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Editorial


Front Page - Friday, August 14, 2020

Idle makes jump from TV reporter to legal assistant at Olsen Law Firm




While working in South Florida, Idle covered several national stories, including presidential rallies and the 2019 election recount in Palm Beach County. - Photograph provided

Jillian Idle says she was 6 years old when the television news bug bit her. As her mother prepared dinner, she would watch “Oprah” and then the local and national broadcasts, telling herself she would someday be the person on the screen, confidently delivering stories to viewers.

By the age of 21, she was. But as Idle endeavored to boil complex stories down to the minute and 20 seconds her news director allotted her, a desire to dive deeper into the issues she covered welled within her.

Idle especially wanted to know more about immigration, a hot-button topic she covered in multiple markets.

“I need to master a topic before I feel confident enough to talk about it,” she says. “But I was always touching just the surface of the story. I would talk first with the politicians and then the people who were experiencing it, but I didn’t have the time to learn the how and the why.”

As the new legal assistant of Olsen Law Firm, Idle will have the opportunity to immerse herself in immigration policy and the issues surrounding the intricate and thorny branch of the law.

“Immigration will always be part of our national conversation,” she points out. “It’s the fabric of our country, and whether or not you think it affects you, it does in many ways, from the smallest things to the largest things.”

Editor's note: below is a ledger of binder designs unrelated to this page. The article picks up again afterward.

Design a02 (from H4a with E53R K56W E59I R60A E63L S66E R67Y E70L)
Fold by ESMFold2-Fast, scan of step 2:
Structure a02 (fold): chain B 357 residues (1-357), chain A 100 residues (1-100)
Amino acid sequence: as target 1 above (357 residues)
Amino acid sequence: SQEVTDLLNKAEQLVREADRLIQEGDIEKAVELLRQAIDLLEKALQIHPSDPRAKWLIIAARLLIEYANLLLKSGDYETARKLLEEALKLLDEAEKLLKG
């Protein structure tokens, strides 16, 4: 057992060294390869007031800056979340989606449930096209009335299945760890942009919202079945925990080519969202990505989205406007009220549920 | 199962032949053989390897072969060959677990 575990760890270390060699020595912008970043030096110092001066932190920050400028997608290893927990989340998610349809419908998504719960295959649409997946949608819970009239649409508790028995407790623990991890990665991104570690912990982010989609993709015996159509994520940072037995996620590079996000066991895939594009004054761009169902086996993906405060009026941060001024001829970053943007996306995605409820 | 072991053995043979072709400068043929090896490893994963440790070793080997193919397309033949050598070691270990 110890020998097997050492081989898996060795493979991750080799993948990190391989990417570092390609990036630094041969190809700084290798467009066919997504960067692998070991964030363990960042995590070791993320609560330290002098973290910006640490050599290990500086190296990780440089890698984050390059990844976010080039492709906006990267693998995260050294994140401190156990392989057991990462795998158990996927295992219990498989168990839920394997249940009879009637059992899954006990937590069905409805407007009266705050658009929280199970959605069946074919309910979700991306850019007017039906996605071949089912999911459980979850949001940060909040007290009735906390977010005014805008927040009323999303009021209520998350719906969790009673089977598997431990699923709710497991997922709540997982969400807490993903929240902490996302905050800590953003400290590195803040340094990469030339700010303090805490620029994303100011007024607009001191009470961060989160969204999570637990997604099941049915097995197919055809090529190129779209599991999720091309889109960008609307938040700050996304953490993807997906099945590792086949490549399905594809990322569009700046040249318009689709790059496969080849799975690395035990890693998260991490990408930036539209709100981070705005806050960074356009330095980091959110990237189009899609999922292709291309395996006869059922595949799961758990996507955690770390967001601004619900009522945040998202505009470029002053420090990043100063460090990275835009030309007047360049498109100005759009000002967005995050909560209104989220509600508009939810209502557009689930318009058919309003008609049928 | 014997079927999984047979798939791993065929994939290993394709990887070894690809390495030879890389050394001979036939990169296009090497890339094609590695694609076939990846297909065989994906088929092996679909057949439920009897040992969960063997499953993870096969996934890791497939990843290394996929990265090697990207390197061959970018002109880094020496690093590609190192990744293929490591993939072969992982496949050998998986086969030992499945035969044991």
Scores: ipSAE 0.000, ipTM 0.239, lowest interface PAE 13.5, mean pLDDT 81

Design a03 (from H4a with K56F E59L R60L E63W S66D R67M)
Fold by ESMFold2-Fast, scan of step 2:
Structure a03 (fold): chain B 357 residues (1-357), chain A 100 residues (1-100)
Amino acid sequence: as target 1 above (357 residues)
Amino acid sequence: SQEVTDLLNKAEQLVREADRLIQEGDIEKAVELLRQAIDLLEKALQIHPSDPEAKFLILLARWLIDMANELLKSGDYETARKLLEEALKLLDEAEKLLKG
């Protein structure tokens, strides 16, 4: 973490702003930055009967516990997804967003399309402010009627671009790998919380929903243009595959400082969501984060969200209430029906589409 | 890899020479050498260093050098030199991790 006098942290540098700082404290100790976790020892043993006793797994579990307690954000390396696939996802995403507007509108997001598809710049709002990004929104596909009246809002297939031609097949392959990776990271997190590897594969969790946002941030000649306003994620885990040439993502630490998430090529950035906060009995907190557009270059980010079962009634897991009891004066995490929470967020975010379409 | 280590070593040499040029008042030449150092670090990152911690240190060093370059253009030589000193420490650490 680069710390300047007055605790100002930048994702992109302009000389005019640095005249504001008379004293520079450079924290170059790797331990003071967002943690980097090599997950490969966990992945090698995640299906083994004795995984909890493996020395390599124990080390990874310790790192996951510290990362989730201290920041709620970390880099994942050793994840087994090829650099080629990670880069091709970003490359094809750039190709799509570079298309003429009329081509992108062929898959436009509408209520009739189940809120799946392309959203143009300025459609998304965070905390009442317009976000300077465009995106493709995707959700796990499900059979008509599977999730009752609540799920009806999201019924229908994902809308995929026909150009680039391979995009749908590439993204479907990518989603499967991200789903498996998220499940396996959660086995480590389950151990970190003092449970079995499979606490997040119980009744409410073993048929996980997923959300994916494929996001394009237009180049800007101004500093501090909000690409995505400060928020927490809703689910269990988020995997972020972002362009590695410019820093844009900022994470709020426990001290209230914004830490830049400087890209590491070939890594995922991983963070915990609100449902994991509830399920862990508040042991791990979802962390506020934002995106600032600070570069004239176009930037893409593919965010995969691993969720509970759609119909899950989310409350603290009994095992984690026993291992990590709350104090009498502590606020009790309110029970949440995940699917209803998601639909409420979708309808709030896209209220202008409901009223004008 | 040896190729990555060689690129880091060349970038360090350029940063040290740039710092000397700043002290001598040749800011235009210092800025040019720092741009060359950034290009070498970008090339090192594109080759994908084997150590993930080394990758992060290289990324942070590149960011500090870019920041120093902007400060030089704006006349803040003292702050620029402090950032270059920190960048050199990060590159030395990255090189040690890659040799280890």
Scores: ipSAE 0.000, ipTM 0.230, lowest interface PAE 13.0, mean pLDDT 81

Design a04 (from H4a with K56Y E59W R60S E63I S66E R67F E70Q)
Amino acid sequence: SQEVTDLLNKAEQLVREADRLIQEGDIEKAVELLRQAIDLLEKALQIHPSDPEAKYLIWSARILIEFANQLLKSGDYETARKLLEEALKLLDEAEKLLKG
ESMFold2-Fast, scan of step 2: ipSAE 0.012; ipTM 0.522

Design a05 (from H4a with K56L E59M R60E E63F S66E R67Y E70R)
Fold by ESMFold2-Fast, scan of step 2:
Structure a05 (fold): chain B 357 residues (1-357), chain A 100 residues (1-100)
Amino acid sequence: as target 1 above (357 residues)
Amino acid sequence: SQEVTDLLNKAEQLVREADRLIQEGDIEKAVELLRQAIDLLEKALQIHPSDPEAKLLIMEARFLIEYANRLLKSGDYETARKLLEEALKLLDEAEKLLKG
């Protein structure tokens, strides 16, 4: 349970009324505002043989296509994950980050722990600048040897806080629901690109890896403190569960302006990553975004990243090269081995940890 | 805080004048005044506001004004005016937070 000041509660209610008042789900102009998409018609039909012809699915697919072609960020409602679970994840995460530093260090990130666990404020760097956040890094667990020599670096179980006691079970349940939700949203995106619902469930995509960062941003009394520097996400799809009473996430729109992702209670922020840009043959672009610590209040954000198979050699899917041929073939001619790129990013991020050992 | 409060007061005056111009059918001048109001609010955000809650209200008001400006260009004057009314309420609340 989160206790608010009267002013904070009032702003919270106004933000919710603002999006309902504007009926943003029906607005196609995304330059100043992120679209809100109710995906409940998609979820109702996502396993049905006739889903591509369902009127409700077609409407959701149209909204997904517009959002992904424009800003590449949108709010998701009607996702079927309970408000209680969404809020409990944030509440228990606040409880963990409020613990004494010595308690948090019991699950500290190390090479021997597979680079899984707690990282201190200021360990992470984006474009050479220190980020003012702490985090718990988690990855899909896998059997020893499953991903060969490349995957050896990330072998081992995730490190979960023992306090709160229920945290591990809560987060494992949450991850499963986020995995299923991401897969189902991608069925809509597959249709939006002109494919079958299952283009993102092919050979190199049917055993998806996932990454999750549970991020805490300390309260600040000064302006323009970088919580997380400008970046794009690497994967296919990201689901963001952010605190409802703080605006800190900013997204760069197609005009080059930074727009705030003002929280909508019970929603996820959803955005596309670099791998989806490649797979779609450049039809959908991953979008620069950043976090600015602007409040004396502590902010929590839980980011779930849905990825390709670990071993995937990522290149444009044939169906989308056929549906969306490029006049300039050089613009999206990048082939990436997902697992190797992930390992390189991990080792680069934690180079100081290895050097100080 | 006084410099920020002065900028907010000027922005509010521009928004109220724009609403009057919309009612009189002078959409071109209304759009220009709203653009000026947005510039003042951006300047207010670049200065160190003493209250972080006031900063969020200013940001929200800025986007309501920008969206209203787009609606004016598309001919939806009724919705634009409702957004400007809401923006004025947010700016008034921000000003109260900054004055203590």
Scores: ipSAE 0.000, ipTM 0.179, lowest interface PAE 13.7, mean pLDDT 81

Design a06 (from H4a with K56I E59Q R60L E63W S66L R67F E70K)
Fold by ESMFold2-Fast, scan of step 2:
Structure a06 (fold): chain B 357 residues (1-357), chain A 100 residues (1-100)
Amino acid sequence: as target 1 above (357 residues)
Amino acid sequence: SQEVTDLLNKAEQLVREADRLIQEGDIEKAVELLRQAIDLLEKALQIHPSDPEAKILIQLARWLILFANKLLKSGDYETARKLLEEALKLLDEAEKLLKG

Idle’s inquisitive nature impressed attorney Terry Olsen as he interviewed the 28-year-old South Florida native. But Idle brings more than her eagerness to learn her job at Olsen Law, she also embodies the qualities Olsen says his practice needs.

“We’re an international office, so I need someone with a national and international mindset who can focus on shifting policy,” he explains. “I also need someone with the ability to understand the many layers of the law. Law is no longer statute, it’s policy, and most of my clients hire me to predict where the law will go and create solutions for them.”

Idle learned about the job opening at Olsen Law from her boyfriend, Ryan Heisey, the assistant men’s golf coach at the University of Tennessee at Chattanooga. Heisey had heard about the position through Colette Murray, the women’s golf coach at the school and a previous client of Olsen’s.

An old hand at chasing down leads, Idle contacted Olsen and then navigated the attorney’s gauntlet of interviews. Although she knew the job would mark a dramatic departure from her previous work, when she learned the job was hers, she was thrilled.

“I never imagined I would be able to do something like this in Chattanooga,” Idle gushes.

When Idle moved to the Scenic City earlier this year to be near Heisey, she planned to pursue work in corporate communications. Although she had focused on broadcast news since she was 6, she was primed for a change.

“[Multimedia journalists] are paid minimally to do everything – schedule interviews, write, edit, post to the web and do social media – under tight deadlines,” she explains. “And in West Palm, where the news happens fast, I was turning two to three stories a day.